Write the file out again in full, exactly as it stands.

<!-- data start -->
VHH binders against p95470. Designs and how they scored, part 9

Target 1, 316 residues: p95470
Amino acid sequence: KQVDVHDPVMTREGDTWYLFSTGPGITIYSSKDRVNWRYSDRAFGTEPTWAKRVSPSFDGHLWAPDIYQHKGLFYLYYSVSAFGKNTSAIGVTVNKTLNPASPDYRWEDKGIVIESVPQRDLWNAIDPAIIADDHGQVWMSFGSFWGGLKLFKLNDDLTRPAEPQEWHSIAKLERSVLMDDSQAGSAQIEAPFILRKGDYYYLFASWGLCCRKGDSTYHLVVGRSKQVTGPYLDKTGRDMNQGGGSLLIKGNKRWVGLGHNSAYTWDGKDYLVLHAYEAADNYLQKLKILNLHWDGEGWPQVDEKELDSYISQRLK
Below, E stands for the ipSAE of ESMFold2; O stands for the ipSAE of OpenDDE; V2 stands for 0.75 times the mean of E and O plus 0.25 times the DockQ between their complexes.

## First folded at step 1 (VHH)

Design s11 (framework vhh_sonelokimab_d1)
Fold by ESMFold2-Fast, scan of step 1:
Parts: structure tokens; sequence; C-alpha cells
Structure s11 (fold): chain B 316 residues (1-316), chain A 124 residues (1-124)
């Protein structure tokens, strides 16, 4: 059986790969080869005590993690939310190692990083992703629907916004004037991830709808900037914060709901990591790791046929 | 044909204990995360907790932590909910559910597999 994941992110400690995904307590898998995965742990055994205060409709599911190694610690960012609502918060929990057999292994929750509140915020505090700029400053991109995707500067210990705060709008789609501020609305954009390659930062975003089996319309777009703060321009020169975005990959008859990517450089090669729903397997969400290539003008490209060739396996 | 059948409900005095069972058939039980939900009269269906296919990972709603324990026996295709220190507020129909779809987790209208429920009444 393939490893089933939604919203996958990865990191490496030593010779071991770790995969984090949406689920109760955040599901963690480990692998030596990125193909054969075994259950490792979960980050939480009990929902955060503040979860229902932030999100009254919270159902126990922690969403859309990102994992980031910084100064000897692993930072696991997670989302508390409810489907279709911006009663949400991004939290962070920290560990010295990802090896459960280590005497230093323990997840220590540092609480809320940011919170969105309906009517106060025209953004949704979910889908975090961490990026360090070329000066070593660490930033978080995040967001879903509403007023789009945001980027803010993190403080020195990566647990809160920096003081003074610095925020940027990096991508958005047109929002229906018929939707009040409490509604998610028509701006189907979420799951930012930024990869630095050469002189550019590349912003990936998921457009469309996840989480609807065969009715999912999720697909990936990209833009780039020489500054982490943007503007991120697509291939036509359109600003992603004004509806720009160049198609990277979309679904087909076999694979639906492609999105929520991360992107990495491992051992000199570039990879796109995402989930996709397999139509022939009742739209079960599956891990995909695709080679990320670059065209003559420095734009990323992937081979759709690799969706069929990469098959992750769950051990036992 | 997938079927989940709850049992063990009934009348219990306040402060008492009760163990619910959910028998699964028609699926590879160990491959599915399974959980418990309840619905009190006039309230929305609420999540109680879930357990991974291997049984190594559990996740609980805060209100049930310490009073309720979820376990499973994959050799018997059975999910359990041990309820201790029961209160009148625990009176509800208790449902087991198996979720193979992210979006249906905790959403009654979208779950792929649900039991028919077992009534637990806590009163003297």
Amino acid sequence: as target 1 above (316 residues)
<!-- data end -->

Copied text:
VHH binders against p95470. Designs and how they scored, part 9

Target 1, 316 residues: p95470
Amino acid sequence: KQVDVHDPVMTREGDTWYLFSTGPGITIYSSKDRVNWRYSDRAFGTEPTWAKRVSPSFDGHLWAPDIYQHKGLFYLYYSVSAFGKNTSAIGVTVNKTLNPASPDYRWEDKGIVIESVPQRDLWNAIDPAIIADDHGQVWMSFGSFWGGLKLFKLNDDLTRPAEPQEWHSIAKLERSVLMDDSQAGSAQIEAPFILRKGDYYYLFASWGLCCRKGDSTYHLVVGRSKQVTGPYLDKTGRDMNQGGGSLLIKGNKRWVGLGHNSAYTWDGKDYLVLHAYEAADNYLQKLKILNLHWDGEGWPQVDEKELDSYISQRLK
Below, E stands for the ipSAE of ESMFold2; O stands for the ipSAE of OpenDDE; V2 stands for 0.75 times the mean of E and O plus 0.25 times the DockQ between their complexes.

## First folded at step 1 (VHH)

Design s11 (framework vhh_sonelokimab_d1)
Fold by ESMFold2-Fast, scan of step 1:
Parts: structure tokens; sequence; C-alpha cells
Structure s11 (fold): chain B 316 residues (1-316), chain A 124 residues (1-124)
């Protein structure tokens, strides 16, 4: 059986790969080869005590993690939310190692990083992703629907916004004037991830709808900037914060709901990591790791046929 | 044909204990995360907790932590909910559910597999 994941992110400690995904307590898998995965742990055994205060409709599911190694610690960012609502918060929990057999292994929750509140915020505090700029400053991109995707500067210990705060709008789609501020609305954009390659930062975003089996319309777009703060321009020169975005990959008859990517450089090669729903397997969400290539003008490209060739396996 | 059948409900005095069972058939039980939900009269269906296919990972709603324990026996295709220190507020129909779809987790209208429920009444 393939490893089933939604919203996958990865990191490496030593010779071991770790995969984090949406689920109760955040599901963690480990692998030596990125193909054969075994259950490792979960980050939480009990929902955060503040979860229902932030999100009254919270159902126990922690969403859309990102994992980031910084100064000897692993930072696991997670989302508390409810489907279709911006009663949400991004939290962070920290560990010295990802090896459960280590005497230093323990997840220590540092609480809320940011919170969105309906009517106060025209953004949704979910889908975090961490990026360090070329000066070593660490930033978080995040967001879903509403007023789009945001980027803010993190403080020195990566647990809160920096003081003074610095925020940027990096991508958005047109929002229906018929939707009040409490509604998610028509701006189907979420799951930012930024990869630095050469002189550019590349912003990936998921457009469309996840989480609807065969009715999912999720697909990936990209833009780039020489500054982490943007503007991120697509291939036509359109600003992603004004509806720009160049198609990277979309679904087909076999694979639906492609999105929520991360992107990495491992051992000199570039990879796109995402989930996709397999139509022939009742739209079960599956891990995909695709080679990320670059065209003559420095734009990323992937081979759709690799969706069929990469098959992750769950051990036992 | 997938079927989940709850049992063990009934009348219990306040402060008492009760163990619910959910028998699964028609699926590879160990491959599915399974959980418990309840619905009190006039309230929305609420999540109680879930357990991974291997049984190594559990996740609980805060209100049930310490009073309720979820376990499973994959050799018997059975999910359990041990309820201790029961209160009148625990009176509800208790449902087991198996979720193979992210979006249906905790959403009654979208779950792929649900039991028919077992009534637990806590009163003297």
Amino acid sequence: as target 1 above (316 residues)